The Kings of Summer

I need to be more timely with my movie reviews!

“The Kings of Summer,” is a charming story about three boys coming of age. It makes for an interesting contrast with “We Are the Best!,” which I raved about last month. “The Kings of Summer” is a little more conventional. In fact it works in the great tradition of novels about American boys growing up that I wondered if it was adapted from a book. (It’s not.) The Kings of the movie are troublemaker Joe, his innocent friend Patrick, and almost-alien weirdo Biaggio. Joe and Patrick are fed up with their home lives and Biaggio seems like he could’ve hatched from an egg, so during summer vacation they build a house in a clearing in the woods. They disappear without a word to their families and friends and drop off the grid. It’s a heartless thing to do, but you can empathize with their (minor, teenage) grievances and the movie is carried along with their spirit and their friendship.

And even though the movie makes it clear that Joe’s widowed father (Nick Offerman) is heartbroken and that Patrick’s parents (Megan Mullally and Will Forte) are saddened and confused, the stakes are pretty light – maybe too light. The movie provides a parade of comedian cameos from Kumail Nanjiani, Tony Hale, Hannibal Buress, Mary Lynn Rajskub and Thomas Middleditch. Rajskub and Middleditch are cops, and why isn’t that a TV show?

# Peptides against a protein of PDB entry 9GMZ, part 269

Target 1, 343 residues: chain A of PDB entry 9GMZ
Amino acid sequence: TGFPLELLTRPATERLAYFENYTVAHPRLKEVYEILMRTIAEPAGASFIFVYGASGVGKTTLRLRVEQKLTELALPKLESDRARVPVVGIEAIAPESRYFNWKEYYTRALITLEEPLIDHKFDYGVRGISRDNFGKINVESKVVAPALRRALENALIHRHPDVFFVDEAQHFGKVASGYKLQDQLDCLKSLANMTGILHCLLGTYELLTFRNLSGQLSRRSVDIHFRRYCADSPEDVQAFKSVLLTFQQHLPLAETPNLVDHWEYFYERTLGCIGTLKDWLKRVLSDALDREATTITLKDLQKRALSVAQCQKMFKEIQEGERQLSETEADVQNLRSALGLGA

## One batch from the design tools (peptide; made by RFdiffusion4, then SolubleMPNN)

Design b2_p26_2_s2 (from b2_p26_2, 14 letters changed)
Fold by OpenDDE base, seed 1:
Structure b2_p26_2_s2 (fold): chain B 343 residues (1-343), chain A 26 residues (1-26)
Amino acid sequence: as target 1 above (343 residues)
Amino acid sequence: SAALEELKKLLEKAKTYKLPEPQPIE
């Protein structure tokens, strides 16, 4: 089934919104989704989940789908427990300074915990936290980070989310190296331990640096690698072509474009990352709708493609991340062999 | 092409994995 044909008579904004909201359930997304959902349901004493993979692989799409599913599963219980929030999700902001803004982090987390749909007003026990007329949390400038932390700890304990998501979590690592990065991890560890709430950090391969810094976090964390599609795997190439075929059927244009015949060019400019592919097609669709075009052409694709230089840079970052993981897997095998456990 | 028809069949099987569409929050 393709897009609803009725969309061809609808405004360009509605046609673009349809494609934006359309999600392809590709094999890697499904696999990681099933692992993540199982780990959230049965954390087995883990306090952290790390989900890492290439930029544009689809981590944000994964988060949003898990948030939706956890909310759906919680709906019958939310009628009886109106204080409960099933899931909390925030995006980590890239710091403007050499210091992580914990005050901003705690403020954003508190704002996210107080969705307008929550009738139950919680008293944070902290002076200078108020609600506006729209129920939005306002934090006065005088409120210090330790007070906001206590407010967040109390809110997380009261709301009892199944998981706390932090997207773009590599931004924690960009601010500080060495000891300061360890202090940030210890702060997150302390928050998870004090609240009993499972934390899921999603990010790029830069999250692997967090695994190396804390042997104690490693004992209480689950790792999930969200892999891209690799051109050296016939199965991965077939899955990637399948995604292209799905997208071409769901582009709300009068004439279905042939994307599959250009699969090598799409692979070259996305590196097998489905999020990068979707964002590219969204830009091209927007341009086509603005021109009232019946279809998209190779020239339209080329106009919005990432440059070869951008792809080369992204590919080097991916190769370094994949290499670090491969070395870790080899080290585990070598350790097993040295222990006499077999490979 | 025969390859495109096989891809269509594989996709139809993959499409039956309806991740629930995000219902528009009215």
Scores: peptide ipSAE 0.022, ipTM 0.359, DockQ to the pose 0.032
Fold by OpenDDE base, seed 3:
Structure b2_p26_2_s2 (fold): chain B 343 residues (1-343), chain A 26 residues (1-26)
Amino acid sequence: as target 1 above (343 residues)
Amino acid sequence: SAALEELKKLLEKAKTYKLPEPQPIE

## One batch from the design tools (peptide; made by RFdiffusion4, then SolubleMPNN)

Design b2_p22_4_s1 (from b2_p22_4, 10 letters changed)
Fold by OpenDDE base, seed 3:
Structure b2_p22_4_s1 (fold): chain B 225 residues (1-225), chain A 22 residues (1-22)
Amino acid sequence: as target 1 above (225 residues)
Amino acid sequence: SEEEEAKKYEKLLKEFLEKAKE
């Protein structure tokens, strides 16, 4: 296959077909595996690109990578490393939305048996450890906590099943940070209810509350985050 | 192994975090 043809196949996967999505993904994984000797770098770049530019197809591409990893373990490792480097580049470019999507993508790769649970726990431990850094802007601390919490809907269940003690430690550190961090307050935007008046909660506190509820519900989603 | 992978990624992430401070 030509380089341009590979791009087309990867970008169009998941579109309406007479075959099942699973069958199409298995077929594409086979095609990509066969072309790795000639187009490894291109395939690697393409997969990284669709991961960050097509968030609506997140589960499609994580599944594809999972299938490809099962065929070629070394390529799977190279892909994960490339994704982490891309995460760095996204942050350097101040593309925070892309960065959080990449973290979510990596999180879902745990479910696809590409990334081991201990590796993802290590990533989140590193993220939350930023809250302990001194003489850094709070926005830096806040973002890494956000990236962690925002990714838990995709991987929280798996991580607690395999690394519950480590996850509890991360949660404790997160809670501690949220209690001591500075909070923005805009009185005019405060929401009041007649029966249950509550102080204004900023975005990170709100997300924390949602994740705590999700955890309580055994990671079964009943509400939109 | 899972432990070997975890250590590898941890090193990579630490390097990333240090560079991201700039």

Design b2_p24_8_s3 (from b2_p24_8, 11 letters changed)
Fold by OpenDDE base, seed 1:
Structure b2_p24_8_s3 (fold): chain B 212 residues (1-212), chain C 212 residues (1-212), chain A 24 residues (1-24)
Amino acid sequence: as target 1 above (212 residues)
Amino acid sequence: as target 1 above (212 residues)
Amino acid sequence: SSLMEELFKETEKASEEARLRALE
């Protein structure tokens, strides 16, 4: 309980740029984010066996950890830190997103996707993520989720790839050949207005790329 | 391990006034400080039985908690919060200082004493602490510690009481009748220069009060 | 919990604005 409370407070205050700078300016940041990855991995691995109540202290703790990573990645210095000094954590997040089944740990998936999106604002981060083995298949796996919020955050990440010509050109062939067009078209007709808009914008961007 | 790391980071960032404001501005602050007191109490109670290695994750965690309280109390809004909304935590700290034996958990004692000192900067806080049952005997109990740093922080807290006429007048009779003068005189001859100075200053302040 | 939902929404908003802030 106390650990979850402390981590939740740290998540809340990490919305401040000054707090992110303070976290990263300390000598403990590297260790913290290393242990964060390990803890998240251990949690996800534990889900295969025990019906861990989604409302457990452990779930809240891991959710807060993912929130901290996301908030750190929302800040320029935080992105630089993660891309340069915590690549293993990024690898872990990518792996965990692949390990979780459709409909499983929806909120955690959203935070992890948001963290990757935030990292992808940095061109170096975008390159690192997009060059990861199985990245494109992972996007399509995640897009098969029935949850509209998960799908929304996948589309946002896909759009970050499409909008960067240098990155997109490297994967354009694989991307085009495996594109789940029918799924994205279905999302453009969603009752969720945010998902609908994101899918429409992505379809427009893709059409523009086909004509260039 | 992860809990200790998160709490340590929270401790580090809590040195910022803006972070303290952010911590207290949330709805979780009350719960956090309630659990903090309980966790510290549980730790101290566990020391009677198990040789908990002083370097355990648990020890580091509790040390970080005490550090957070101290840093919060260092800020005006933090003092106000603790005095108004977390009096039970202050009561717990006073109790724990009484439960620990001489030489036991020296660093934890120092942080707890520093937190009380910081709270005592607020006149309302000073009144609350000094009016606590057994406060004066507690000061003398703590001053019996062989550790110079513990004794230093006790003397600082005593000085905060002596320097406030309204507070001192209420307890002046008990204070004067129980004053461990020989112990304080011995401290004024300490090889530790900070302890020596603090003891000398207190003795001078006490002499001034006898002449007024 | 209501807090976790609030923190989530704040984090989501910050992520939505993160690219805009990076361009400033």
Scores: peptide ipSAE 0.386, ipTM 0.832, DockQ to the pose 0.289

Once the story is set up, you can guess how it plays out: Joe and Patrick have a falling out over a girl, Joe proves to his father that he’s a man, the adventure in the woods ends, and their friendship will survive. But the movie stumbles coming into the home stretch. After Joe learns the girl he likes is more interested in Patrick, he is a huge jerk to both of them and the movie doesn’t acknowledge it. Joe gets to be heroic and he and Patrick make their peace, but nobody points out that Joe’s been a possessive creep and mistreated two more people who care about him. That wouldn’t stick out so much if the boys were more complex characters, but it casts a pall over the ending.

Despite that wrong note, “The Kings of Summer” is a fun, diverting movie, and for a while it’s a good and complex look at friendship between two boys on the precipice of adulthood. And the cast is great. I’d never seen Offerman play someone other than Ron Swanson, and here he gets to play a wounded, unpleasant flesh-and-blood human being. And yet I like him so much that I felt more sympathy for him than I was probably supposed to. Such are the pitfalls of being playing such a great character.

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